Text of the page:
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Metacoverage and mediatization in U.S. Presidential elections: A theoretical model and qualitative case study


D'Angelo, P; Esser, F (2014). Metacoverage and mediatization in U.S. Presidential elections: A theoretical model and qualitative case study. Journalism Practice, 8(3):295-310.

Abstract

This article develops a theoretical model consisting of three mechanisms that link metacoverage, a type of election campaign news, to mediatization, a meta-process in which media organizations influence politics. The mechanisms hinge on the point that metacoverage—consisting of both topics and frames—constitutes a rich set of process-oriented cues that influence how campaign organizations adjust to the media logic in the course of performing functions associated with the office-seeking political campaign logic. A case study of 2012 US presidential election news was conducted to illustrate how metacoverage influences campaign strategies.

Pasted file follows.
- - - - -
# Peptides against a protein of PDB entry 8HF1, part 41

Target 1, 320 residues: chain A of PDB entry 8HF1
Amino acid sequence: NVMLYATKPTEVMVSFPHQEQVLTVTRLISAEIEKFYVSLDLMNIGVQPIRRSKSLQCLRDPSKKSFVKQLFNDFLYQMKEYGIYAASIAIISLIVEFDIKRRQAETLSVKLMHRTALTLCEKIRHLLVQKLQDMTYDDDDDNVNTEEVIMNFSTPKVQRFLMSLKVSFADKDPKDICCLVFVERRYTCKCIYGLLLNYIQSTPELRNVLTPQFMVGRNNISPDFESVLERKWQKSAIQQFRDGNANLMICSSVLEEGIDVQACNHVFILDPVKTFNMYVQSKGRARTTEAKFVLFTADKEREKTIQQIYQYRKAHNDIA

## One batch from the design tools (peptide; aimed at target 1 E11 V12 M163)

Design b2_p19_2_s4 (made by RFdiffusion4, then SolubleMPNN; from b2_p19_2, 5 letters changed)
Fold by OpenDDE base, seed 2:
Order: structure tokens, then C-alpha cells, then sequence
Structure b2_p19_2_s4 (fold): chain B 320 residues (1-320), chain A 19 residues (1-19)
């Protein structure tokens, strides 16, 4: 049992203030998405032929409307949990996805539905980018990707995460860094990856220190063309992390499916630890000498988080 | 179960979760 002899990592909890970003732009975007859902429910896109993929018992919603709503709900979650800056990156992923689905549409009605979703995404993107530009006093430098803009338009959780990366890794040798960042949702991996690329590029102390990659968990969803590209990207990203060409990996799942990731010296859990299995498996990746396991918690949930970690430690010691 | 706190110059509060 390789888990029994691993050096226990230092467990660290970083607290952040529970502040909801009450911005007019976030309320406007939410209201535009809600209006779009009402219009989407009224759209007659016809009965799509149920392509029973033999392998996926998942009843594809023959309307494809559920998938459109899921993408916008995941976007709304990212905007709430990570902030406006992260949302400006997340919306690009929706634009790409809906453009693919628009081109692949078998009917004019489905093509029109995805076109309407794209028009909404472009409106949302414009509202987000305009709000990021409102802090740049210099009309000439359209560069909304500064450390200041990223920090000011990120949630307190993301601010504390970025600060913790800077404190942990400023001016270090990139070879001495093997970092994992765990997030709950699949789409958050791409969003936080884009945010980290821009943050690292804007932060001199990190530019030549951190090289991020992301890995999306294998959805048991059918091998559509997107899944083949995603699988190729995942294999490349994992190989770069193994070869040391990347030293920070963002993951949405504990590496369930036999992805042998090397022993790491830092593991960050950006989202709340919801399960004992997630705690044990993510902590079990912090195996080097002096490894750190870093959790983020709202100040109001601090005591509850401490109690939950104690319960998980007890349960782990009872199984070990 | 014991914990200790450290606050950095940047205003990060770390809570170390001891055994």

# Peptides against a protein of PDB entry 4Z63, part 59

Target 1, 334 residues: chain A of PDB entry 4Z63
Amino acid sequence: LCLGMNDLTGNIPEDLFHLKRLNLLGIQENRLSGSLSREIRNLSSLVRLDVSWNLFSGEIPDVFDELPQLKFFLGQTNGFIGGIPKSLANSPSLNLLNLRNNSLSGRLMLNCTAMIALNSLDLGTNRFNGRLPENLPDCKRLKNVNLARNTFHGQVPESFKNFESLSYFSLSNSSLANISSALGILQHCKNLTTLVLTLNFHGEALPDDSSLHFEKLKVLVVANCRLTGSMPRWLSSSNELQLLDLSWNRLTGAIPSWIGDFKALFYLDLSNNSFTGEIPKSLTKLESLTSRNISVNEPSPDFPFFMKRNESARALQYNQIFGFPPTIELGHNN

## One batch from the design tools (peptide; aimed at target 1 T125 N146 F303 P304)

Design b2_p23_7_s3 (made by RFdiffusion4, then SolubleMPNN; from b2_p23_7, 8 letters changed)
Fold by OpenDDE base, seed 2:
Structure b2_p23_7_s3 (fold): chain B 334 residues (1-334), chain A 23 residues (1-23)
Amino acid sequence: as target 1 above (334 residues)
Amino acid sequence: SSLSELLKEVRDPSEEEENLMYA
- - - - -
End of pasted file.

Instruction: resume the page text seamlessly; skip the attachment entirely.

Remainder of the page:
This article develops a theoretical model consisting of three mechanisms that link metacoverage, a type of election campaign news, to mediatization, a meta-process in which media organizations influence politics. The mechanisms hinge on the point that metacoverage—consisting of both topics and frames—constitutes a rich set of process-oriented cues that influence how campaign organizations adjust to the media logic in the course of performing functions associated with the office-seeking political campaign logic. A case study of 2012 US presidential election news was conducted to illustrate how metacoverage influences campaign strategies.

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Additional indexing

Item Type:Journal Article, refereed, further contribution
Communities & Collections:06 Faculty of Arts > Institute of Mass Communication and Media Research
Dewey Decimal Classification:700 Arts
Language:English
Date:2014
Deposited On:25 Feb 2015 11:05
Last Modified:05 Apr 2016 19:01
Publisher:Routledge
ISSN:1751-2786
Publisher DOI:https://doi.org/10.1080/17512786.2014.889446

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